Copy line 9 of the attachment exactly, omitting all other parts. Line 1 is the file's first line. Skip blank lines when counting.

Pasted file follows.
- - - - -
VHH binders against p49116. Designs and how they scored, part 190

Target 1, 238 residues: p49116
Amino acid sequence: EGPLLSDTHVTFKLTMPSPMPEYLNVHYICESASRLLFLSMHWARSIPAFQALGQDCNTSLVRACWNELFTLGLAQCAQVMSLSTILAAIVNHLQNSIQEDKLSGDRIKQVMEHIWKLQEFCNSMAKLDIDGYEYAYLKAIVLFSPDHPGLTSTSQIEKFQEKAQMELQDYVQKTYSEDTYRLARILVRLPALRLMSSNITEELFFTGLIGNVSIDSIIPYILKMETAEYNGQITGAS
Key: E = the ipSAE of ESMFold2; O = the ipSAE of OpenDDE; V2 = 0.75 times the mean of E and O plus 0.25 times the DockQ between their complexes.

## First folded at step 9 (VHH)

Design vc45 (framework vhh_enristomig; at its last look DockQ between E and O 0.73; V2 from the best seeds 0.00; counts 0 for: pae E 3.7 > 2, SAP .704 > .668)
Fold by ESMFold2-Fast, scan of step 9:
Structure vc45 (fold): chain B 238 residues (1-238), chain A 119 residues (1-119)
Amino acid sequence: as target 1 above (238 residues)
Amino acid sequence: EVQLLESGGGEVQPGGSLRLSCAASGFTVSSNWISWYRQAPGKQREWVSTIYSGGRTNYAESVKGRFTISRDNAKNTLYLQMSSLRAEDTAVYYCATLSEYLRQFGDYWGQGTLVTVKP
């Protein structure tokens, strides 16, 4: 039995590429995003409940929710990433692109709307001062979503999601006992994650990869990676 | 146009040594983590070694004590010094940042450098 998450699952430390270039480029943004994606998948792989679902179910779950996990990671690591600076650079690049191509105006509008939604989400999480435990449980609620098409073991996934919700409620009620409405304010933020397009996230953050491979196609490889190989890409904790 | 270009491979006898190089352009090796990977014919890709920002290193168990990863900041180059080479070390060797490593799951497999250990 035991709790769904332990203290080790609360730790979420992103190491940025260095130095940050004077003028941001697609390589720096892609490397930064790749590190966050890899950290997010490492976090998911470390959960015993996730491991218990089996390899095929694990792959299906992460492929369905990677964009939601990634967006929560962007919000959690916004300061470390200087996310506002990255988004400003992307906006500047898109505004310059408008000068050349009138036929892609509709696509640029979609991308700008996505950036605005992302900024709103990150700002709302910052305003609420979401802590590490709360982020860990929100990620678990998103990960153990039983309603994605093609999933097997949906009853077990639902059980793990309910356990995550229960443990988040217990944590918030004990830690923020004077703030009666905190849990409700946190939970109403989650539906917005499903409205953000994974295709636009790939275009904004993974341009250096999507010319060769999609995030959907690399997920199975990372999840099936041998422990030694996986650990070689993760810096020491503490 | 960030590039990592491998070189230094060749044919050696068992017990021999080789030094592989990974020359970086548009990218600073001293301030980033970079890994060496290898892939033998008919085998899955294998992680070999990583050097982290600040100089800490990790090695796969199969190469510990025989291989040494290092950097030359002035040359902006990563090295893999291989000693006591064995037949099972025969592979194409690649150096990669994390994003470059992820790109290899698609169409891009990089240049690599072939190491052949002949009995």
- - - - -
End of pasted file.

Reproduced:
Amino acid sequence: as target 1 above (238 residues)